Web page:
While what is being called a massive harmful algal bloom spreading across San Francisco Bay appears to have begun to subside as of last Saturday, state and regional water resource officials said the depleted oxygen levels caused ????by the algae could lead to large-scale aquatic die-offs in the coming days.
That's the warning, according to the California Water Resources Control Board, the San Francisco Regional Water Quality Control Board and the California Department of Fish and Wildlife.
Better known as "red tide" as the algae bloom has turned much of San Francisco Bay a reddish-brown color, the algae bloom was first detected in Alameda in late July and has grown to become the largest in the Bay's recorded history.
It has already been responsible for the deaths of thousands of fish, including large sturgeon, sharks, striped bass, bat rays and anchovies. While this type of algal bloom is not considered a threat to human health, it is recommended that people avoid swimming until further notice. The cause of the algal bloom remains unknown.
"It's very disturbing to see the extent of the damage to aquatic life and we know how disruptive this has been to the public," noted Eileen White, executive officer of the San Francisco Regional Water Board. "We are doing everything we can to monitor the situation, work with other agencies and look for solutions."
In Oakland's Lake Merritt, which is connected to San Francisco Bay, reports suggest that as many as 10,000 fish died in late August.
On August 29, San Francisco Bay Regional Water Board staff conducted a field investigation in the lake, where very low levels of dissolved oxygen were measured in the water. Water samples were collected for identification of algal species and toxins.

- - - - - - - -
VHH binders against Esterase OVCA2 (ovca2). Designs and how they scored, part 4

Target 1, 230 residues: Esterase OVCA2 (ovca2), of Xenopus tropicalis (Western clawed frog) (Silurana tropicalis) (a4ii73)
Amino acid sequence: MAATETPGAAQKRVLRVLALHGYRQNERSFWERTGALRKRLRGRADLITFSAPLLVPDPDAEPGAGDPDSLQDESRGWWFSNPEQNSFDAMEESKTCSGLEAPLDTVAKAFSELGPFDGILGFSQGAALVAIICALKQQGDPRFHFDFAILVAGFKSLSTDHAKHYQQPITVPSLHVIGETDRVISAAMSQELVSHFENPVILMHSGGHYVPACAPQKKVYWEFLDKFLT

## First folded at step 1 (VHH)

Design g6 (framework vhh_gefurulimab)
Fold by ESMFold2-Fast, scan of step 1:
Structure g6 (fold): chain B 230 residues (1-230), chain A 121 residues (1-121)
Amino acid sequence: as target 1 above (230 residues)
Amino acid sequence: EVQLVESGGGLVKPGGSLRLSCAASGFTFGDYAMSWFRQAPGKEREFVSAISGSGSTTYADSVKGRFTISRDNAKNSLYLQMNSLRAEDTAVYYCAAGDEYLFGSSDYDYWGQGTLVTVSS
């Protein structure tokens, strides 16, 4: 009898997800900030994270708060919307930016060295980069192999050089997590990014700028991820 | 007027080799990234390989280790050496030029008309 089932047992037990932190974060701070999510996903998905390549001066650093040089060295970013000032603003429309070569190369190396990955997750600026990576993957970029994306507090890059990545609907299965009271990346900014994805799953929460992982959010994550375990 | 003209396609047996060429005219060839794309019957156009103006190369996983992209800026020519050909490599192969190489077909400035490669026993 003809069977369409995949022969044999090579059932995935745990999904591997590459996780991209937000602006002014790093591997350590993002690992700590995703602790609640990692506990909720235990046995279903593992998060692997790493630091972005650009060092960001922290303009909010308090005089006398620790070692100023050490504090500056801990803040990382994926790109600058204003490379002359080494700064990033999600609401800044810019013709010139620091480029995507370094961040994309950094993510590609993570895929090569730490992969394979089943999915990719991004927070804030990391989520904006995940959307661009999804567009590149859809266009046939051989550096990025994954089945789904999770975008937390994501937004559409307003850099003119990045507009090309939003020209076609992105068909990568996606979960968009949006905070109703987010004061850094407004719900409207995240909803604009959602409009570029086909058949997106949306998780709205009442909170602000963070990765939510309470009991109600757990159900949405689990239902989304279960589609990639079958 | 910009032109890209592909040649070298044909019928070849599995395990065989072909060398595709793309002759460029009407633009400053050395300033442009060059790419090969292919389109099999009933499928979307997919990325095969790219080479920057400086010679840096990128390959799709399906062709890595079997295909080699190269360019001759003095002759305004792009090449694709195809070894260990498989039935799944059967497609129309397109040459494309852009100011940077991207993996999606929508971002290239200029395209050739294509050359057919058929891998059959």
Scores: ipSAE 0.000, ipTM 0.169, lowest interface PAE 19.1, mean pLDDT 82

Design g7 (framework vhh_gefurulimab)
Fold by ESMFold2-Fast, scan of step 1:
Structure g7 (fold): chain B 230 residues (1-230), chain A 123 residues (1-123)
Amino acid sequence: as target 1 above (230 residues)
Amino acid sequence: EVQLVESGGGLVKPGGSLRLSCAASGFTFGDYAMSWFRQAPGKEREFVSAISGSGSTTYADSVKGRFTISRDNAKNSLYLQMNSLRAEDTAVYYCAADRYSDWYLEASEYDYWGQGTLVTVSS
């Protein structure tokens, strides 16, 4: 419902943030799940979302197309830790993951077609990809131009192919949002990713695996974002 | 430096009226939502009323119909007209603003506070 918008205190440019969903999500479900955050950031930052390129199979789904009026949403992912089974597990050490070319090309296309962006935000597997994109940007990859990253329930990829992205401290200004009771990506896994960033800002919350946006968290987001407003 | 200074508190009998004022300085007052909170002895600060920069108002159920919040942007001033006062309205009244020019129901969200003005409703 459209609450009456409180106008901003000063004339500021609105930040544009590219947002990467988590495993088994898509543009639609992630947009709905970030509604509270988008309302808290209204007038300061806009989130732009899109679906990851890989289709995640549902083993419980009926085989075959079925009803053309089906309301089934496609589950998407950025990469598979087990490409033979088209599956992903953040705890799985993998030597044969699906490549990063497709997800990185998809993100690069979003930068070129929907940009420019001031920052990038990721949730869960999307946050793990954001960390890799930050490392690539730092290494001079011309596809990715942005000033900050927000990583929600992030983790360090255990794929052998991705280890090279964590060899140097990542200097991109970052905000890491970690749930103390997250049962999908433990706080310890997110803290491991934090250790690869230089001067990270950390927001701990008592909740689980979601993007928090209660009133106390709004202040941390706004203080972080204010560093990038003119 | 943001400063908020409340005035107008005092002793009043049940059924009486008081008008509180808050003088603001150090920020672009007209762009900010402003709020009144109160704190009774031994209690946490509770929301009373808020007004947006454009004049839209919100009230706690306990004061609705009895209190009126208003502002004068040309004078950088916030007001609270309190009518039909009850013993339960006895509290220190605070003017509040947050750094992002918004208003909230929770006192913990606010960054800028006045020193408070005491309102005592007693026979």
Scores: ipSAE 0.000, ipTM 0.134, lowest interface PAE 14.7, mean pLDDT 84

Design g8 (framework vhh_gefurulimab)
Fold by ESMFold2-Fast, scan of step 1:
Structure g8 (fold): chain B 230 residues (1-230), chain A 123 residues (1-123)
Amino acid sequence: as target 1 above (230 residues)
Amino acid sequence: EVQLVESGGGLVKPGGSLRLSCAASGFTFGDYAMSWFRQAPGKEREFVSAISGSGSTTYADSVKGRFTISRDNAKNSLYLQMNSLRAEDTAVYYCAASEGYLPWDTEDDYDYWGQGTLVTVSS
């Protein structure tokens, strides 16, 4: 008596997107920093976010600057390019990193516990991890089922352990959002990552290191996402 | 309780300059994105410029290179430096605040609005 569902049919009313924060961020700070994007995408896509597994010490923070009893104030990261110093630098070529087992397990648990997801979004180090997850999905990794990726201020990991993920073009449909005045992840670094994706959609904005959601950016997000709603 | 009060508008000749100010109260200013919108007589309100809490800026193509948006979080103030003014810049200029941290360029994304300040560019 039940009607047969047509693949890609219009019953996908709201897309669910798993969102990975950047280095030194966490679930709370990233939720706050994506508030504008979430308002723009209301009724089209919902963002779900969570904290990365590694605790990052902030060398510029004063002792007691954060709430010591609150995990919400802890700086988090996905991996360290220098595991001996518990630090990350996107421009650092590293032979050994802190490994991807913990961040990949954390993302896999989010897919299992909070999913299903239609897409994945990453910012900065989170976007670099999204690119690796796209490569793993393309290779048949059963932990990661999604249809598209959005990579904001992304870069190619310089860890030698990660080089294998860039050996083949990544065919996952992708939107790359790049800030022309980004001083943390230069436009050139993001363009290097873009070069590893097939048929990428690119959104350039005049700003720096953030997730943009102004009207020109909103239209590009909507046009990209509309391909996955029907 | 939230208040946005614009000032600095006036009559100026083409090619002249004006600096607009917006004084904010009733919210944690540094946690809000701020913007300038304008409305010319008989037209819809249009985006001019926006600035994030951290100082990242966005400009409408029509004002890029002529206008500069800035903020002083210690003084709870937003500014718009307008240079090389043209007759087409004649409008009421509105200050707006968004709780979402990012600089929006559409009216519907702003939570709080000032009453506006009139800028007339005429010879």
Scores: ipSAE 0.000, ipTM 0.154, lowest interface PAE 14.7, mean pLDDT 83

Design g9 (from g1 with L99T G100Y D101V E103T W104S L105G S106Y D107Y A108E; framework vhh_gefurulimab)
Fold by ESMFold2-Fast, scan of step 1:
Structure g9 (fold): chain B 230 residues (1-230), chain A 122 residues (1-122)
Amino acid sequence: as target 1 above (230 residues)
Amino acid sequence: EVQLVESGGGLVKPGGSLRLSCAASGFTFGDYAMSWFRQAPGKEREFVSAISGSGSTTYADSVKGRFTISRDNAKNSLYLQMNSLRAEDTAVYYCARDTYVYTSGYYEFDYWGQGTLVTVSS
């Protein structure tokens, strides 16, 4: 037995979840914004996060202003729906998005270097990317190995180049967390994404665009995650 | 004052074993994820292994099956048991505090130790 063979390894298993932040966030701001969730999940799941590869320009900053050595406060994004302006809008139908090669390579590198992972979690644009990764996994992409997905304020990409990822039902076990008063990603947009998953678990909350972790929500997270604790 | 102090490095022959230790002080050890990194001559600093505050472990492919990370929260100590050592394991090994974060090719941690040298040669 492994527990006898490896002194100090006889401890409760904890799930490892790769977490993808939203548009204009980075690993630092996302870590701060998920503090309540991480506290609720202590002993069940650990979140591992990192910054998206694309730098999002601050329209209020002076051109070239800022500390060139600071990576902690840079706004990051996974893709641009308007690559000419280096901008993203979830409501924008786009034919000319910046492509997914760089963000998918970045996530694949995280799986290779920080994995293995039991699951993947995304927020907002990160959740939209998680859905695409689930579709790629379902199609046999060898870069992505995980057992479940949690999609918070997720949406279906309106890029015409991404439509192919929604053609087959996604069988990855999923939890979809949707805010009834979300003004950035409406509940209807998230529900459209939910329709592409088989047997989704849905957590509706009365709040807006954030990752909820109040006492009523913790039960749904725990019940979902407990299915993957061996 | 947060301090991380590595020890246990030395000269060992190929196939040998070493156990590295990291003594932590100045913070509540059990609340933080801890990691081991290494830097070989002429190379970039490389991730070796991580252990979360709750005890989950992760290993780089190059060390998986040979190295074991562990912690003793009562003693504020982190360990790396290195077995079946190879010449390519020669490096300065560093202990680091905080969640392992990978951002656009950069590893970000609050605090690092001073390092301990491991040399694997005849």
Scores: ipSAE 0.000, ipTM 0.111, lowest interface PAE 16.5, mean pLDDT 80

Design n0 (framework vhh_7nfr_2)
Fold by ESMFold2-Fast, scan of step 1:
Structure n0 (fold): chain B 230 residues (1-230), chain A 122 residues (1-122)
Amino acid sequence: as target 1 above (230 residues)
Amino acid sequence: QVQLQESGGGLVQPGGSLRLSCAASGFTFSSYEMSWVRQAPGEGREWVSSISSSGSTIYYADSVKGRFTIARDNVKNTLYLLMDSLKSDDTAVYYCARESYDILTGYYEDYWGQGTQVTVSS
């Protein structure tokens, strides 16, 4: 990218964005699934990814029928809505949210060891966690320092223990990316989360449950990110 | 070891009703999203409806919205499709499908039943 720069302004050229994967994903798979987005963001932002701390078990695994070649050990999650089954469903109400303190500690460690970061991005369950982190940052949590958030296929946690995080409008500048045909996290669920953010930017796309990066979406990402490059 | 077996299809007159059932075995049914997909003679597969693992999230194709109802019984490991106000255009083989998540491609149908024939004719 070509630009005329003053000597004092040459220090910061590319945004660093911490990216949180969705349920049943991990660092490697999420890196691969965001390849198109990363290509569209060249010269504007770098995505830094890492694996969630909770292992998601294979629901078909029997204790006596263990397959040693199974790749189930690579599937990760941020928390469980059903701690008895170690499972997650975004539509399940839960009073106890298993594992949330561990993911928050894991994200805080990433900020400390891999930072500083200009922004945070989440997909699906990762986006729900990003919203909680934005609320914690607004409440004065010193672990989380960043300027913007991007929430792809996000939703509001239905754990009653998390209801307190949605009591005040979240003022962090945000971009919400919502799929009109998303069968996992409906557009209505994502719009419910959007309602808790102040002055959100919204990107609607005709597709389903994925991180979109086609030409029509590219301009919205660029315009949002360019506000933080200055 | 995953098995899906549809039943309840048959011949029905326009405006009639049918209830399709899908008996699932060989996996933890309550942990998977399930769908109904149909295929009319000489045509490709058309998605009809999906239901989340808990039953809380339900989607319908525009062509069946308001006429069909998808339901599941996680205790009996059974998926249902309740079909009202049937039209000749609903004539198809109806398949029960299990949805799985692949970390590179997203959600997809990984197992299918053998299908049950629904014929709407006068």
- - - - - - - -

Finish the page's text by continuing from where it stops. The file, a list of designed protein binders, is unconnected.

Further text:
State Department of Fish and Wildlife officials will conduct shore-based and boat-based surveys this week at several locations around San Pablo and Suisun bays.
The objectives of these studies will be to determine the geographic extent of fish kills, any expansion into new areas, the species affected, and the number of fish killed in selected species such as white and green sturgeon.
Officials will also follow up on reports from community partners and scientists to determine where fish kills are occurring.
Due to the likelihood of increased fish mortality over the Labor Day weekend, fish and wildlife officials encourage people who may be recreating on nearby shorelines in affected areas to report sightings of dead fish through the iNaturalist smartphone app.
The water boards have worked with several agencies, including the city of Oakland, Alameda and San Mateo counties and the East Bay Regional Park District to post cautionary warning signs near affected waters, including Lake Merritt, the Oakland Estuary, Coyote Point and Crown Beach, to inform the public on how to avoid contact with discolored water caused by the red tide.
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